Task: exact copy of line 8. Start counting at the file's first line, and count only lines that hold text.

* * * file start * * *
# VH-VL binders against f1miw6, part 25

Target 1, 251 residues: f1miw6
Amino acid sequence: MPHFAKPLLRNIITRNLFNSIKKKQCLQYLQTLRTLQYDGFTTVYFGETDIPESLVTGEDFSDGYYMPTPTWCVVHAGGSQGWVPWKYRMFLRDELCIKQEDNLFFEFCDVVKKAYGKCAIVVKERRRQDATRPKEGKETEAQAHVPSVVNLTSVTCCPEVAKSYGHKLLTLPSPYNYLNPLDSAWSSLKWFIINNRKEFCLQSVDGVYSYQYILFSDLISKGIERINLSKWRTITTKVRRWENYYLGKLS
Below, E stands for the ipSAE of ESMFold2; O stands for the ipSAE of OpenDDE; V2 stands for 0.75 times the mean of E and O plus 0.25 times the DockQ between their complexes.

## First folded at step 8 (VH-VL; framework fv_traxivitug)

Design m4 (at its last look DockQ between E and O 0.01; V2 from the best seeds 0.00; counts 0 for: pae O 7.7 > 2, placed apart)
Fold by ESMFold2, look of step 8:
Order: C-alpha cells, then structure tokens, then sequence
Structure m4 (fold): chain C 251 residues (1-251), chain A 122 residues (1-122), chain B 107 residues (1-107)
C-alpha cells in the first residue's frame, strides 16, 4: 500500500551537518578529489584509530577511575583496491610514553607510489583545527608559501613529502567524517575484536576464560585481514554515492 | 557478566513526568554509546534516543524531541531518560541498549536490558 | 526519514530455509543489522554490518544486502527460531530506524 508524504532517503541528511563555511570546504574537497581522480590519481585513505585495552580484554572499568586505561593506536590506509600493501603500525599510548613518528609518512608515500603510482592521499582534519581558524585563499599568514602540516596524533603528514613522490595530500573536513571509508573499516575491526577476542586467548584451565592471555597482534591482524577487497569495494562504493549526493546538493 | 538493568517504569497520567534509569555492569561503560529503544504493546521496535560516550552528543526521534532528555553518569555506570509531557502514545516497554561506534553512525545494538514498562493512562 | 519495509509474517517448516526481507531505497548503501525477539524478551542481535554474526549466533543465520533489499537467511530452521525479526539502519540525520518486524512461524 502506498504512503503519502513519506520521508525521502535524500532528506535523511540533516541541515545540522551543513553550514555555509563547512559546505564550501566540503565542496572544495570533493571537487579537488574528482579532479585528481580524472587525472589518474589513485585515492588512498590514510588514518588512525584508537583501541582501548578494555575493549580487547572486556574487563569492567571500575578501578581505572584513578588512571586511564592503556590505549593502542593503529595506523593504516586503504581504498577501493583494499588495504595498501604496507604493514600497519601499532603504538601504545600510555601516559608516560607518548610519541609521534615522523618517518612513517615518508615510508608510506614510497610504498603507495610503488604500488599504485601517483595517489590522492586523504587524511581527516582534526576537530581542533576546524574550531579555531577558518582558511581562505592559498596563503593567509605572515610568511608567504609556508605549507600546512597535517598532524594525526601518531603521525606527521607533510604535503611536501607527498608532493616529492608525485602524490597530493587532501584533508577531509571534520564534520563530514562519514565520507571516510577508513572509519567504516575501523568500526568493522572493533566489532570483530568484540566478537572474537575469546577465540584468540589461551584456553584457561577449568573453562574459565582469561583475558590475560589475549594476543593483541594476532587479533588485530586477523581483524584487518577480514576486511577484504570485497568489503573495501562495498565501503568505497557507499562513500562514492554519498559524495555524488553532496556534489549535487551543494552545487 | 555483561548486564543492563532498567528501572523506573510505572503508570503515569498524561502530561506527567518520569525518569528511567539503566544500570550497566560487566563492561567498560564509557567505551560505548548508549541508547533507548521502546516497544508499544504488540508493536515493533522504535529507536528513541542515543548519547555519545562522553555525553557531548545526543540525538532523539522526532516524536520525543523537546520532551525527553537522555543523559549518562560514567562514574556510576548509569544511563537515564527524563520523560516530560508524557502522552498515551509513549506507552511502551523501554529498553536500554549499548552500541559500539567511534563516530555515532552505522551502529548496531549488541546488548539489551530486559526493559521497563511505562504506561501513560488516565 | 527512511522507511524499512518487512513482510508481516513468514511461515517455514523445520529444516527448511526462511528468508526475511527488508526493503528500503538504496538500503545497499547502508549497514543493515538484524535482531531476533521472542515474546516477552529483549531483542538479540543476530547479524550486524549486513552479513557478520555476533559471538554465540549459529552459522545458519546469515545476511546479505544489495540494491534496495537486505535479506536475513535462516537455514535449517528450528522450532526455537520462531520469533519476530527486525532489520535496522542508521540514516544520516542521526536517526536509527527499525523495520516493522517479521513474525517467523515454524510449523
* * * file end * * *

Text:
Order: C-alpha cells, then structure tokens, then sequence